Four Poems

by Lincoln Michel

Trials of the Lung

Sometimes you awake to the sun splashing you
with champagne, other days
people curl up like worms on the pavement.

You go to the fortune teller, but
there is too much dirt on your hands.
Messages of fear and hope blur together.

The dog will bite your arm, but the dog's teeth
will shatter like candy. Certain flowers
have been known to form delicately around a tooth.

If you pluck one for a lover the infection lasts
for weeks. I've been meaning to ask you about
all these holes in my lungs, but I can't quite

find the air. I've been meaning to start listening without
your words splintering in my ears. It is these little things
that wound; multiplying in my veins, clogging the drainage system

of my skull. The paper says there is still no hope
for killing these little things and yet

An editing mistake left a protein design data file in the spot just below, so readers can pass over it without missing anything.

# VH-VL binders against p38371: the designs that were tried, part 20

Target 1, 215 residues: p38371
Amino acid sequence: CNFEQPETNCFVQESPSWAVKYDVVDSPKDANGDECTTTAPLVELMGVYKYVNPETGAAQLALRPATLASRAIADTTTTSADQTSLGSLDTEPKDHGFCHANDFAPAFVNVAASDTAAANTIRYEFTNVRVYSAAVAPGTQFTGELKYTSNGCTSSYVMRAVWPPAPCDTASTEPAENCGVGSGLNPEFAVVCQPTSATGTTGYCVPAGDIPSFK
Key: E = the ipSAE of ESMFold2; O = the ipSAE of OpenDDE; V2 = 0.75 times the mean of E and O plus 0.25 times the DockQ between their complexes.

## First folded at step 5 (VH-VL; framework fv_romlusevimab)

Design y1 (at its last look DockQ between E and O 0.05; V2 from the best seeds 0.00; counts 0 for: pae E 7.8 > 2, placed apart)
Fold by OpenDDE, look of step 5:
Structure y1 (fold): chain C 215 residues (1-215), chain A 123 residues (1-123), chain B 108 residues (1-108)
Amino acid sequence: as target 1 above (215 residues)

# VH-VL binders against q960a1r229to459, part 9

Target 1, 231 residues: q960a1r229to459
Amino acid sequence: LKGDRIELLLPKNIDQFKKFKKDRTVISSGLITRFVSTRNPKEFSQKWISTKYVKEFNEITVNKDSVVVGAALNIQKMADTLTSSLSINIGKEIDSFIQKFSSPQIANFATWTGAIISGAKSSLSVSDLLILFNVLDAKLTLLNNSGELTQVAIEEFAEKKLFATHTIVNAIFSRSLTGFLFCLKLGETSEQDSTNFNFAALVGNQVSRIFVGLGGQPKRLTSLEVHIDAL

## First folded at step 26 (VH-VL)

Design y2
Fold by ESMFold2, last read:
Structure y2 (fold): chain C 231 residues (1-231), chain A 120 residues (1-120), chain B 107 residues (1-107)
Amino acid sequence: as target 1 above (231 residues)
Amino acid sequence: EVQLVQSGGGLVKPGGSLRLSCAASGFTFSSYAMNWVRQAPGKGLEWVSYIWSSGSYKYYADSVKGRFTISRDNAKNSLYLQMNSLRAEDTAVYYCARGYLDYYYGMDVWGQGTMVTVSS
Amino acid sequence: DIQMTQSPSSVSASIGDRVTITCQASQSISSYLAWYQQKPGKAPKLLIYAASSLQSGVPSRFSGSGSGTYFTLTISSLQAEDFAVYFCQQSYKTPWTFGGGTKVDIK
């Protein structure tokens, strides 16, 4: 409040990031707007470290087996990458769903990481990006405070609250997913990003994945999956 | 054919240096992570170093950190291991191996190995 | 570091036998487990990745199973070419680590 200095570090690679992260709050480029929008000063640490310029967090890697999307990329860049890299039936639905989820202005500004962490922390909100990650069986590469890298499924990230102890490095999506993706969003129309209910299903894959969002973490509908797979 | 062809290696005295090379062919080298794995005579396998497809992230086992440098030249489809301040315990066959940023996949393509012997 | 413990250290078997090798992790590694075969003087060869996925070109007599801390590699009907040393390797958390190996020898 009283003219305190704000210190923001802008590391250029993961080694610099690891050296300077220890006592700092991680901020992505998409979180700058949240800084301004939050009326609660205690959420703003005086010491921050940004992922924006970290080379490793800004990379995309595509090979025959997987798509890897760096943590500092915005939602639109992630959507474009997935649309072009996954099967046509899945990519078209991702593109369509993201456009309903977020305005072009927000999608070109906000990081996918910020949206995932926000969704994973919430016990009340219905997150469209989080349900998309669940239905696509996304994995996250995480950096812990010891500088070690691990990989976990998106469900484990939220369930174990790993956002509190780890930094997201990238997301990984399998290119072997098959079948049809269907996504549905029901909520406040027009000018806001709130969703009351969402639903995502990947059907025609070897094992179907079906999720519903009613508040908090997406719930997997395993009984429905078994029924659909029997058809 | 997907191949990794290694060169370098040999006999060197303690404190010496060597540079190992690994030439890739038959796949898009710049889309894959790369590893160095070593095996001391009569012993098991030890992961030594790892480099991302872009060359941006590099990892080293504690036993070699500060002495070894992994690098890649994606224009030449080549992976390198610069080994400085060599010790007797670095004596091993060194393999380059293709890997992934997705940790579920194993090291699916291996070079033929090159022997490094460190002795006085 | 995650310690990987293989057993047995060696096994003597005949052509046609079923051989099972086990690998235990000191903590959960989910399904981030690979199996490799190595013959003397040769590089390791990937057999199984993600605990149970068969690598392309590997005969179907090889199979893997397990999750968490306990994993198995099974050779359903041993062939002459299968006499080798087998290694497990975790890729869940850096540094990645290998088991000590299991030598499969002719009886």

every morning you press a warm coal through my chest.

A Misconception

the last thing you see before you
close the door

(white mountains
gobble the sun

a light rain

is not your child
but is so blindly beautiful
that you forget by dawn

often you must
thrash violently
against life's hands


not every nugget of gold
can be found
through surgery

Town Square

an aristocrat scowls
before our carriage

his gold staff
a blur

the horses felled

your hand
as always
damp wood

I told you once
about the cicadas

how they only die
in millions, like Russians
this is their suffering

how you pluck their shells
from these trees
with that senseless grace

are we here
two days before the storm?


In the morning I sprinkle my mother's ashes
across the backs of rabbits.
They are snow rabbits and winter

is coming. I spend the afternoon with an ax
in my hand, splitting old wood
before the wolf appears. He is wet and bony

and clinging to the ragged coattails
of the storm. Still, the marked rabbits are
plucked easily from the sharp snow

by his white jaws. I reach for the butt
of my rifle but already the storm is opening
its legs across the sky. No,

my bullet does not sing. The wolf does not
howl. The snow does not crunch beneath
the angry heels of my father's old boots.

Lincoln Michel's work appears in Mid-American Review, Mississippi Review,, Pindeldyboz and elsewhere. He is currently completing an MFA at Columbia University and maintains an infrequently updated lit blog at